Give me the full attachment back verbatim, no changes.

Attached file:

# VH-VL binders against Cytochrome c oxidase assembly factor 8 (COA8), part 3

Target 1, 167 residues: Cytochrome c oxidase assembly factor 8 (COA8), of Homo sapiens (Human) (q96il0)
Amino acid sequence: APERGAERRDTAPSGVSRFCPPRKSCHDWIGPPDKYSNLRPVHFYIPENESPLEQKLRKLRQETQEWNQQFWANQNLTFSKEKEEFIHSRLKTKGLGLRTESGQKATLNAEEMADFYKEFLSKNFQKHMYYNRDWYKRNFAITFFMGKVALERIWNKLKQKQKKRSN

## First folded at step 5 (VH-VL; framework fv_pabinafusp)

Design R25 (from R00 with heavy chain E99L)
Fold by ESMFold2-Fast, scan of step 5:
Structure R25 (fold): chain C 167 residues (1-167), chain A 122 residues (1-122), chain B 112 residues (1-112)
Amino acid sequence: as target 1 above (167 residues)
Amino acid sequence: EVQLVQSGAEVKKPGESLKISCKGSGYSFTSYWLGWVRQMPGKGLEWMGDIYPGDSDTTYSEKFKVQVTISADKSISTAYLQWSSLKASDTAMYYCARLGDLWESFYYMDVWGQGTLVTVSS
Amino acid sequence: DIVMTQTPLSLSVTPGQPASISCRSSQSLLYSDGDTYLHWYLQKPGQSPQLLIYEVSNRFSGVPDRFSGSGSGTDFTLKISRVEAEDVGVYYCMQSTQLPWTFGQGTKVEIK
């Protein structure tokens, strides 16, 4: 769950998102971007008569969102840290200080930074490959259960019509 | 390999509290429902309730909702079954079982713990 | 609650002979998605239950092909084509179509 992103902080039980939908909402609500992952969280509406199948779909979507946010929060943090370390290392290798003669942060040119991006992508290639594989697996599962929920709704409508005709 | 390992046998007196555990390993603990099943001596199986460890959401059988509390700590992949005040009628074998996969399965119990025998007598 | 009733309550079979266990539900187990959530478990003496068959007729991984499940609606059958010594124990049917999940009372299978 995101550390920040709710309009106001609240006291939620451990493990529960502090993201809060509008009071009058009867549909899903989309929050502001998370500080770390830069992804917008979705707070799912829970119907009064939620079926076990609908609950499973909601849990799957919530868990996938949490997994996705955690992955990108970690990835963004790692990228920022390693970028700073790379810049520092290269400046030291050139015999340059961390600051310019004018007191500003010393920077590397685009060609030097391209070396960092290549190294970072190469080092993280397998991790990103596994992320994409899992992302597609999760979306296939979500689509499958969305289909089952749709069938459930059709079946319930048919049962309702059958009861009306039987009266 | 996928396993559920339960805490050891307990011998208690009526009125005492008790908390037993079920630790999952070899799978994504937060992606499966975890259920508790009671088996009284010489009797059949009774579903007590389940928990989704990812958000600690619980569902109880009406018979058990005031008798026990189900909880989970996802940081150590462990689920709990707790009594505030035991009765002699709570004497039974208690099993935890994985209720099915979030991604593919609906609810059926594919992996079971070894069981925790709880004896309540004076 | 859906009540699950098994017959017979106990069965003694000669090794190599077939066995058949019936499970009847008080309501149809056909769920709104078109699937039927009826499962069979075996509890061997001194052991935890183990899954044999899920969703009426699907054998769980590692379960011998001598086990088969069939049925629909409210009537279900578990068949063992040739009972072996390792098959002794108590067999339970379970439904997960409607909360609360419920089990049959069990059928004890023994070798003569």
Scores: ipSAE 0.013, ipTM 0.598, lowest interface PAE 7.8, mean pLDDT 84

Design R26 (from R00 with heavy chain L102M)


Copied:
# VH-VL binders against Cytochrome c oxidase assembly factor 8 (COA8), part 3

Target 1, 167 residues: Cytochrome c oxidase assembly factor 8 (COA8), of Homo sapiens (Human) (q96il0)
Amino acid sequence: APERGAERRDTAPSGVSRFCPPRKSCHDWIGPPDKYSNLRPVHFYIPENESPLEQKLRKLRQETQEWNQQFWANQNLTFSKEKEEFIHSRLKTKGLGLRTESGQKATLNAEEMADFYKEFLSKNFQKHMYYNRDWYKRNFAITFFMGKVALERIWNKLKQKQKKRSN

## First folded at step 5 (VH-VL; framework fv_pabinafusp)

Design R25 (from R00 with heavy chain E99L)
Fold by ESMFold2-Fast, scan of step 5:
Structure R25 (fold): chain C 167 residues (1-167), chain A 122 residues (1-122), chain B 112 residues (1-112)
Amino acid sequence: as target 1 above (167 residues)
Amino acid sequence: EVQLVQSGAEVKKPGESLKISCKGSGYSFTSYWLGWVRQMPGKGLEWMGDIYPGDSDTTYSEKFKVQVTISADKSISTAYLQWSSLKASDTAMYYCARLGDLWESFYYMDVWGQGTLVTVSS
Amino acid sequence: DIVMTQTPLSLSVTPGQPASISCRSSQSLLYSDGDTYLHWYLQKPGQSPQLLIYEVSNRFSGVPDRFSGSGSGTDFTLKISRVEAEDVGVYYCMQSTQLPWTFGQGTKVEIK
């Protein structure tokens, strides 16, 4: 769950998102971007008569969102840290200080930074490959259960019509 | 390999509290429902309730909702079954079982713990 | 609650002979998605239950092909084509179509 992103902080039980939908909402609500992952969280509406199948779909979507946010929060943090370390290392290798003669942060040119991006992508290639594989697996599962929920709704409508005709 | 390992046998007196555990390993603990099943001596199986460890959401059988509390700590992949005040009628074998996969399965119990025998007598 | 009733309550079979266990539900187990959530478990003496068959007729991984499940609606059958010594124990049917999940009372299978 995101550390920040709710309009106001609240006291939620451990493990529960502090993201809060509008009071009058009867549909899903989309929050502001998370500080770390830069992804917008979705707070799912829970119907009064939620079926076990609908609950499973909601849990799957919530868990996938949490997994996705955690992955990108970690990835963004790692990228920022390693970028700073790379810049520092290269400046030291050139015999340059961390600051310019004018007191500003010393920077590397685009060609030097391209070396960092290549190294970072190469080092993280397998991790990103596994992320994409899992992302597609999760979306296939979500689509499958969305289909089952749709069938459930059709079946319930048919049962309702059958009861009306039987009266 | 996928396993559920339960805490050891307990011998208690009526009125005492008790908390037993079920630790999952070899799978994504937060992606499966975890259920508790009671088996009284010489009797059949009774579903007590389940928990989704990812958000600690619980569902109880009406018979058990005031008798026990189900909880989970996802940081150590462990689920709990707790009594505030035991009765002699709570004497039974208690099993935890994985209720099915979030991604593919609906609810059926594919992996079971070894069981925790709880004896309540004076 | 859906009540699950098994017959017979106990069965003694000669090794190599077939066995058949019936499970009847008080309501149809056909769920709104078109699937039927009826499962069979075996509890061997001194052991935890183990899954044999899920969703009426699907054998769980590692379960011998001598086990088969069939049925629909409210009537279900578990068949063992040739009972072996390792098959002794108590067999339970379970439904997960409607909360609360419920089990049959069990059928004890023994070798003569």
Scores: ipSAE 0.013, ipTM 0.598, lowest interface PAE 7.8, mean pLDDT 84

Design R26 (from R00 with heavy chain L102M)